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An Imaginary Menagerie: Christiana Soulou’s Drawings After Borges
Robert Barry , January 30th, 2016 09:42

Christiana Soulou's drawings, at Sadie Coles Gallery in Soho, take inspiration from Jorge Luis Borges' bizarre taxonomy of fantastic creatures

Christiana Soulou, Sky Blue Licorne Horses, 2014, Copyright the artist, courtesy Sadie Coles HQ, London

“A small child is taken to the zoo for the first time. This child may be any one of us or, to put it another way, we have been this child and have forgotten about it. In these grounds – these terrible grounds – the child sees living animals he has never before glimpsed; he sees jaguars, vultures, bison, and – what is still stranger – giraffes. He sees for the first time the bewildering variety of the animal kingdom, and this spectacle, which might alarm or frighten him, he enjoys. He enjoys it so much that going to the zoo is one of the pleasures of childhood, or is thought to be such… ”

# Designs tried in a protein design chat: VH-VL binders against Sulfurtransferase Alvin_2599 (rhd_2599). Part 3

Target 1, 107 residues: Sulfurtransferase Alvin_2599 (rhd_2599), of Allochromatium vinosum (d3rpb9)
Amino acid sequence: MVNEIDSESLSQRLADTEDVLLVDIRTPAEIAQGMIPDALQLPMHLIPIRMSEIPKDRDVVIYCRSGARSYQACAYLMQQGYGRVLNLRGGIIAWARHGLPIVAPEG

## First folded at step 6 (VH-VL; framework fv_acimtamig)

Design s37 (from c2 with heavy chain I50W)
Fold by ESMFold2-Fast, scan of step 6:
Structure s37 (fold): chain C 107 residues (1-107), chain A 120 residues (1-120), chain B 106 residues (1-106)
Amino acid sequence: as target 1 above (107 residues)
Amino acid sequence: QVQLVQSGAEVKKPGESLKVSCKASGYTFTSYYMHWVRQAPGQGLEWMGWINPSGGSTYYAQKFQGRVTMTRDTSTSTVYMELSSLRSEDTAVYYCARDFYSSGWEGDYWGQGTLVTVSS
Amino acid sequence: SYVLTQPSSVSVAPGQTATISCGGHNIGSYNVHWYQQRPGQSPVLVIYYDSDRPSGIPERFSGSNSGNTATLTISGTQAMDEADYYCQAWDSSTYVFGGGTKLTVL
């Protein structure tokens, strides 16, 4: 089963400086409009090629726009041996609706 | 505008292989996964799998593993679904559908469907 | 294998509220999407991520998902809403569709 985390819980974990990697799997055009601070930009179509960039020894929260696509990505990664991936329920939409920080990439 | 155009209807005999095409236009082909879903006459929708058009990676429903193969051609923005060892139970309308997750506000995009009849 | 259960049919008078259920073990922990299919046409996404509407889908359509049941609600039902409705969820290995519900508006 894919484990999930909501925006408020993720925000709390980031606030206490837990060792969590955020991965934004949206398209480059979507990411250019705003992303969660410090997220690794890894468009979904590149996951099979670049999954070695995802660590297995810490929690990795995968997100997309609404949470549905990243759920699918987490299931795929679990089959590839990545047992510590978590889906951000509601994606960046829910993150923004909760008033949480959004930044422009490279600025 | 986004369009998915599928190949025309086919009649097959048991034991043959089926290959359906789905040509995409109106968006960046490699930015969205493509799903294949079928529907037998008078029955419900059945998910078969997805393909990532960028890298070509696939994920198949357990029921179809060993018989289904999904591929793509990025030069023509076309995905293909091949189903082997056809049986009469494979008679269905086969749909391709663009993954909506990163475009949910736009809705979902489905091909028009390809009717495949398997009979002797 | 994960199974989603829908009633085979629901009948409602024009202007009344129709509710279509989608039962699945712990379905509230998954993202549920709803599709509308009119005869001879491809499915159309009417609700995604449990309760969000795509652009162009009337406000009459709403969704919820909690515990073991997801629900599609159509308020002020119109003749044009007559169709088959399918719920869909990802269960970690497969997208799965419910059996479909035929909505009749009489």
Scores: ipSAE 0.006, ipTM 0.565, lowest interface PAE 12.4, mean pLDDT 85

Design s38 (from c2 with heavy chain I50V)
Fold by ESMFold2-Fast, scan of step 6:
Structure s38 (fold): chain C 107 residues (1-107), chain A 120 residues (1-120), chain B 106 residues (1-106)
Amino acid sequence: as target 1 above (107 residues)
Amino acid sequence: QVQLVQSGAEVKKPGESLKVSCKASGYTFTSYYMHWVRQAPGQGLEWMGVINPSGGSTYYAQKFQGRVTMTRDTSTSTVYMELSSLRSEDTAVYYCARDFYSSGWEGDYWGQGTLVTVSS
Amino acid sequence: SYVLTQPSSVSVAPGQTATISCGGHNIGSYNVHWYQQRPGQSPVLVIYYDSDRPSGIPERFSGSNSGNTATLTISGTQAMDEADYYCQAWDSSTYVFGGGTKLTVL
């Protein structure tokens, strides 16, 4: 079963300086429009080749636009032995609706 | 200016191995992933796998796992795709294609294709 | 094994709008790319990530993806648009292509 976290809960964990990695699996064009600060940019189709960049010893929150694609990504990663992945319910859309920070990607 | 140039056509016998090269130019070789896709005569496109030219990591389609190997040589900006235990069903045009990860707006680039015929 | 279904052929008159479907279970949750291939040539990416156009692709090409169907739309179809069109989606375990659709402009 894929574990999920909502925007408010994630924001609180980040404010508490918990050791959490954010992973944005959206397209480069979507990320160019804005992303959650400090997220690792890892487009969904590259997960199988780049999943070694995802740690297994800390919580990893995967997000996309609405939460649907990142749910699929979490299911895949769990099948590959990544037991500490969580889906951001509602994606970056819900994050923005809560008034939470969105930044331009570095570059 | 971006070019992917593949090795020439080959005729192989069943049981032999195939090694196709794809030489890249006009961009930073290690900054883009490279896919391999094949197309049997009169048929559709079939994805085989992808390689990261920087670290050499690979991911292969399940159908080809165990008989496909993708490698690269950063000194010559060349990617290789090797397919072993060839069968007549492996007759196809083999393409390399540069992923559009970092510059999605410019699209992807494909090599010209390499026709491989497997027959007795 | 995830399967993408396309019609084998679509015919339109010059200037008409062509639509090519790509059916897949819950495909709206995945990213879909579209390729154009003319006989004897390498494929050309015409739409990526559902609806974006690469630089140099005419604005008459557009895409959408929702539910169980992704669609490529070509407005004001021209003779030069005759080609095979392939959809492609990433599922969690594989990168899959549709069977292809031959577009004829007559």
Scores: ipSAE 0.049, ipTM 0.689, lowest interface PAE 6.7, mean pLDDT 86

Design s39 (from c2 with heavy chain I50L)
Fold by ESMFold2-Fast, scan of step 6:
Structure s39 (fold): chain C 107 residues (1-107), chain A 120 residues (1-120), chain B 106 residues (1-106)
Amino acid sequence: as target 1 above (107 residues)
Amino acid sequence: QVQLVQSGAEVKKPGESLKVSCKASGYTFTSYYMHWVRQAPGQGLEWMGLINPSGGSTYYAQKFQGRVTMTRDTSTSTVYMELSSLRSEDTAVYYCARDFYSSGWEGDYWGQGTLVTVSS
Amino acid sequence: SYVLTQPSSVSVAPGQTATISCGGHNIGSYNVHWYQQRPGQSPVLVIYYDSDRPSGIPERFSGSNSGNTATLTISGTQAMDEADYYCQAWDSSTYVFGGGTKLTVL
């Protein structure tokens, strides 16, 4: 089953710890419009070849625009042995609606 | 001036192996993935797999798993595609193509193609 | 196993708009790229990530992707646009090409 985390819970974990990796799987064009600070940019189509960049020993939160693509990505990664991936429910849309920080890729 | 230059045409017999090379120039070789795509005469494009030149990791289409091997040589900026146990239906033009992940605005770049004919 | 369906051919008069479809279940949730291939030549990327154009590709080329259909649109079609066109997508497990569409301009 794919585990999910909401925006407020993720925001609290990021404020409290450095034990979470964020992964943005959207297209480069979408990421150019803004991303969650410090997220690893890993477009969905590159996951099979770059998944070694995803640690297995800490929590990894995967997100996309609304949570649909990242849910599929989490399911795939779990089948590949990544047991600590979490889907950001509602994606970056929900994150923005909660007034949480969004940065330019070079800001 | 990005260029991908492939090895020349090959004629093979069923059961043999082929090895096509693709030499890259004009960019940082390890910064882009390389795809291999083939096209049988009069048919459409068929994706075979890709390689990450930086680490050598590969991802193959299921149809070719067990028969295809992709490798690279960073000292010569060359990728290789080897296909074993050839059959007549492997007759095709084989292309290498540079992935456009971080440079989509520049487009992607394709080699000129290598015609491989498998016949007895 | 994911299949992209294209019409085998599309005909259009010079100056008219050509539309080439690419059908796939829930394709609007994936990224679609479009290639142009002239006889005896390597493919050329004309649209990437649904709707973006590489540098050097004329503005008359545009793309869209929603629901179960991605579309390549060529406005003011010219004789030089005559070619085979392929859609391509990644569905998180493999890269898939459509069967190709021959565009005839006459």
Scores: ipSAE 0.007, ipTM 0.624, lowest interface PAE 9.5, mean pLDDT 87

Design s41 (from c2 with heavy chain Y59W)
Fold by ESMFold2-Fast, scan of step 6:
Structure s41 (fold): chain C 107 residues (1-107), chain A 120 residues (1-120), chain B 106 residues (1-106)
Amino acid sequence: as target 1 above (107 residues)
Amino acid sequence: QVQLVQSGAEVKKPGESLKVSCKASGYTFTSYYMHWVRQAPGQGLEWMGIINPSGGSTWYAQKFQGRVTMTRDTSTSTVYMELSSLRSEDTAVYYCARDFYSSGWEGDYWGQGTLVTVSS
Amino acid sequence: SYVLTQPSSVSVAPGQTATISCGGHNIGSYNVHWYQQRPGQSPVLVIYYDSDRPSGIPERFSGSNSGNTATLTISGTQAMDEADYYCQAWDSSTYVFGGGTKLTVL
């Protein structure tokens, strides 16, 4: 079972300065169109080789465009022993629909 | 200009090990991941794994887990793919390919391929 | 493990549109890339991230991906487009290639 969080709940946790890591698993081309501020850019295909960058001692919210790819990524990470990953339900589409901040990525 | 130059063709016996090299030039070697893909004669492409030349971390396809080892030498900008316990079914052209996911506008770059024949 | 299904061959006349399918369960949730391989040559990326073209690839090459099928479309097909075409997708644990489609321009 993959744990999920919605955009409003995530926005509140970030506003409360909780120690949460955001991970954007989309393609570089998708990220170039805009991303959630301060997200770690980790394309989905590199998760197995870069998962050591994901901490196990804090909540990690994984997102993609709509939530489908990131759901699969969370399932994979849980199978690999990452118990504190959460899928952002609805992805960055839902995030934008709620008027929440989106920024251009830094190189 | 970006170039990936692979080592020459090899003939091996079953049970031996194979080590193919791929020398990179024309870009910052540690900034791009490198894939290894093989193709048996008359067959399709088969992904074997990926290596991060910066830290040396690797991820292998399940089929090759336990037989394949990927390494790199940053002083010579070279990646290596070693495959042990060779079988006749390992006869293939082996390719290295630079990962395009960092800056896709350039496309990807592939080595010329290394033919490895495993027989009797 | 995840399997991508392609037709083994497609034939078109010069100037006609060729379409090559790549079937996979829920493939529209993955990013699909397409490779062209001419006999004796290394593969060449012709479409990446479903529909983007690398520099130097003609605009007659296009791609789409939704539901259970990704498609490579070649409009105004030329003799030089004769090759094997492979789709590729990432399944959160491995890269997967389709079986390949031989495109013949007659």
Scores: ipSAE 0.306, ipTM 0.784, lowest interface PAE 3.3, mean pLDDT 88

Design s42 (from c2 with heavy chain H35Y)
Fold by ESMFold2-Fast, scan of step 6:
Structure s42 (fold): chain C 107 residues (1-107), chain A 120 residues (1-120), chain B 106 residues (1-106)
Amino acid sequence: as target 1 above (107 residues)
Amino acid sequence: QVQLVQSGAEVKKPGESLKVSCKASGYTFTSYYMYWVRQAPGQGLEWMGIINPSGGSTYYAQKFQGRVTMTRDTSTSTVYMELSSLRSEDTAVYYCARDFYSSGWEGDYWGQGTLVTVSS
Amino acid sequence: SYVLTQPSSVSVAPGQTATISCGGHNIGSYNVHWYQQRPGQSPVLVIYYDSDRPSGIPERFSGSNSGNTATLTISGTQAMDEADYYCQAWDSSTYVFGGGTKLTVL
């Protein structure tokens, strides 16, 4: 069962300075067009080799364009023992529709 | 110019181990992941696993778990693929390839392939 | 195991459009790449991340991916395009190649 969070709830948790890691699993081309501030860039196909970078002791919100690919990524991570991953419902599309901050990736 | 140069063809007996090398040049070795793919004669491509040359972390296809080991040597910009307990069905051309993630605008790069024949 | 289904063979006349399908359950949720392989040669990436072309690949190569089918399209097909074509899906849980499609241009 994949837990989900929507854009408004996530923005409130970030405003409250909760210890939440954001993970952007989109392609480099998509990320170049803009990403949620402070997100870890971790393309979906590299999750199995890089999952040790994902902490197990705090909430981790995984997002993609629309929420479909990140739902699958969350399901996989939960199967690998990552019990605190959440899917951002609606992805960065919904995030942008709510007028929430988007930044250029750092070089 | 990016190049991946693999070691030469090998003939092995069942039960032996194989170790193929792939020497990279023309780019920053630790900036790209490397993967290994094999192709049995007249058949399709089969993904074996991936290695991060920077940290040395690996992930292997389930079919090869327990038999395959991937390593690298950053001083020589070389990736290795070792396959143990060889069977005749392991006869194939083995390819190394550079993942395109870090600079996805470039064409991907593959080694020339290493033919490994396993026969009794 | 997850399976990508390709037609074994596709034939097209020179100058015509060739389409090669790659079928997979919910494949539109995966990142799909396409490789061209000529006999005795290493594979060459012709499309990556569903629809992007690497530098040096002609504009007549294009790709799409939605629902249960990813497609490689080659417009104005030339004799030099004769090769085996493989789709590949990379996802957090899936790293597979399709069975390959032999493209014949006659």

This is how Jorge Luis Borges and his amanuensis Marguerita Guerrero opened the preface to their Book of Imaginary Beings in 1957. “Let us now pass,” they continued, “from the zoo of reality to the zoo of mythologies, to the zoo whose denizens are not lions but sphinxes and griffons and centaurs.” In 2011, this book, a kind of alphabet of imaginary creatures from the ancient mythologies of Greece, India and China to the contemporary literature of the fantastic, became the object of a Kickstarter campaign to create forged copper masks of every creature within its pages. It reached its two grand goal, easily, and with change.